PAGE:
We understand that your senior pets are cherished members of the family. Veterinary Medical Associates is dedicated to maintaining your loyal companion’s health and vigor into the golden years, supporting comfort and a high quality of life.
Senior Care for Your Special Friend
Wellness care, quality nutrition, proper grooming, and regular exercise are vital to good health in senior pets. When age creates challenges, such as arthritis or kidney problems, minor environmental modifications or dietary restrictions can enhance quality of life.
Aging in dogs and cats is influenced by a variety of factors, including:
- Size and breed—Smaller breeds tend to live longer
- Environment—Outdoor pets have higher risk of disease and trauma
- Nutrition—Obesity and disease increases health risks
- Health status—Diseases of vital organs like the heart, lung, kidney, and liver reduce quality of life
Generally, we consider most dogs and cats to be in the senior life stage at around the age of seven. Very large breeds may enter this stage at the age of four.
We recommend all healthy senior pets have wellness and dental exams every six months, with diagnostic testing annually. This plan allows for early detection and treatment of age-related conditions and diseases.
Diagnostic Tests for Senior Pets
Baseline diagnostics are highly recommended for our senior dogs and cats. This provides an excellent baseline for health and condition and serves as a benchmark for changes that develop in the patient.
These are the most common diagnostic screening tests for senior pets:
- Complete blood count (CBC)—Evaluates for bacterial or viral infection, anemias, clotting diseases, and certain types of cancers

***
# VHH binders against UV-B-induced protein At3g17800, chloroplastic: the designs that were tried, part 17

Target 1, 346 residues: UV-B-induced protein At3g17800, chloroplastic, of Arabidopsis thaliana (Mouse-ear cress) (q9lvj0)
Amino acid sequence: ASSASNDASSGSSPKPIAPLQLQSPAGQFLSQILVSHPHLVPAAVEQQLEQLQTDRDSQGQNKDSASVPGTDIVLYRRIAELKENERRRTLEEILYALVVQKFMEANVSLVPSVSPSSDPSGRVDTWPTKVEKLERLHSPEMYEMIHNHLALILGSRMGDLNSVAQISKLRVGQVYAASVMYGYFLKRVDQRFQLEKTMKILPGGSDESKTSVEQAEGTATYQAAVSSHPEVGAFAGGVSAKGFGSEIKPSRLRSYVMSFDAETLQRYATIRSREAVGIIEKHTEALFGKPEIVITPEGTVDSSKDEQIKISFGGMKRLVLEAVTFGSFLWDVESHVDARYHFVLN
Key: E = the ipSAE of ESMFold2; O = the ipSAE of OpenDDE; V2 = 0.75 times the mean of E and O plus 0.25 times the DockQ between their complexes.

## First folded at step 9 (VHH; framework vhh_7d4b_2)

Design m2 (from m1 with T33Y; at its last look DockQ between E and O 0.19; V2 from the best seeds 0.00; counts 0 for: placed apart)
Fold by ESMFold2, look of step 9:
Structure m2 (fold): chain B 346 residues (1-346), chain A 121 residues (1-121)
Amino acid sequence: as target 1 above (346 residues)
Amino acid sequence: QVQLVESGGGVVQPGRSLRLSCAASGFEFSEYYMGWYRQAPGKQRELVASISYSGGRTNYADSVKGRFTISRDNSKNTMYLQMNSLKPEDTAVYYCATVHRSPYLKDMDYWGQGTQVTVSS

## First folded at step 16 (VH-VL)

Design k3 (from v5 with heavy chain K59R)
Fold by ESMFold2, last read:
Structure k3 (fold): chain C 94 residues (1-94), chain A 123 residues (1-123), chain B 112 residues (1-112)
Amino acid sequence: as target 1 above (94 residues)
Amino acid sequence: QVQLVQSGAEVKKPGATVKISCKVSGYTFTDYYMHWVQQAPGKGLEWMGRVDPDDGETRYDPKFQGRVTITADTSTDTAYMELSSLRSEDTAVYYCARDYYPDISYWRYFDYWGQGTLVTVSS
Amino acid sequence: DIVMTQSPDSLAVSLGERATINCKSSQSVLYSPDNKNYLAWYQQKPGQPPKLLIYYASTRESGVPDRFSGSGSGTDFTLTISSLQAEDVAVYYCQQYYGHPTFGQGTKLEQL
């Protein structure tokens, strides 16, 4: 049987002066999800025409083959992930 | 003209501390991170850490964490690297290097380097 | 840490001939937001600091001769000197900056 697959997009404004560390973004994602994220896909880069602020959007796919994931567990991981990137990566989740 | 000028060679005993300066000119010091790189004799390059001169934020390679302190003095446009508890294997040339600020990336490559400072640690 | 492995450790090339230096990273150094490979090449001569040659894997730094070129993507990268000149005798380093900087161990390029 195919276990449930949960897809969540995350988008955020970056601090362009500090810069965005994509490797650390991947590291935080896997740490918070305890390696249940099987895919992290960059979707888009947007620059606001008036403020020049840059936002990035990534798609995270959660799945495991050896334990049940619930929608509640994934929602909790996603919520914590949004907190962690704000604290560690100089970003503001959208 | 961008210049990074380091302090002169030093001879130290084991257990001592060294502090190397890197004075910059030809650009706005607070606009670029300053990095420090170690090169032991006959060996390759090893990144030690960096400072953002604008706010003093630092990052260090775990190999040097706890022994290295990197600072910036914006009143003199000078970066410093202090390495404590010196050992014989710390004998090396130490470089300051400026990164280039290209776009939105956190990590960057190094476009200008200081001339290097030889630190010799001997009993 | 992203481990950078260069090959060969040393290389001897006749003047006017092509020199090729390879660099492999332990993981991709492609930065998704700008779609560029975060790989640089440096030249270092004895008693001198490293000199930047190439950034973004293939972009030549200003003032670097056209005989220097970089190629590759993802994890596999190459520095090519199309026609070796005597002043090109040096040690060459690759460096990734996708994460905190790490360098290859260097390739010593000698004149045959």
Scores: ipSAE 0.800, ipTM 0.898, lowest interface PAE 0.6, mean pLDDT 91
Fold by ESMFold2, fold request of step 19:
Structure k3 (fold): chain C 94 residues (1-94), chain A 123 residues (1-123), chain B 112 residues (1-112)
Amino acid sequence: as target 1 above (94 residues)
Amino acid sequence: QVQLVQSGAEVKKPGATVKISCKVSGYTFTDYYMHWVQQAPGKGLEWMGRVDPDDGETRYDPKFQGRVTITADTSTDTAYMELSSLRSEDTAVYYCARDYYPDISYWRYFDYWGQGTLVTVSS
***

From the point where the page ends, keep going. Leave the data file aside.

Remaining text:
- Chemistry profile (Chem)—Evaluates internal organs for systemic disorders such as diabetes, kidney or liver disease, and electrolyte abnormalities
- Urinalysis (U/A)—Evaluates kidney function and screens for infections, tumors, and bladder stones
- Thyroid level (T4)—Measures circulating thyroid hormone
Imaging studies, such as digital X-ray or ultrasound, may be ordered for diagnosing cardiac problems, cancers, and more.
Between visits, notice any changes that occur in your old friend. This may include mobility issues, weight gain or loss, confusion, changes in eating or elimination, seizures, and unusual behavior such as lethargy or aggression.
Any sudden or problematic change should be reported to us at once, for assessment and possible diagnostics. Often these changes signal a developing problem or are a sign that your pet is in pain. No animal should be allowed to suffer, especially when comfort is only a phone call away.
If your pet’s condition cannot be cured or pain cannot be alleviated, we offer compassionate end-of-life care and humane euthanasia services.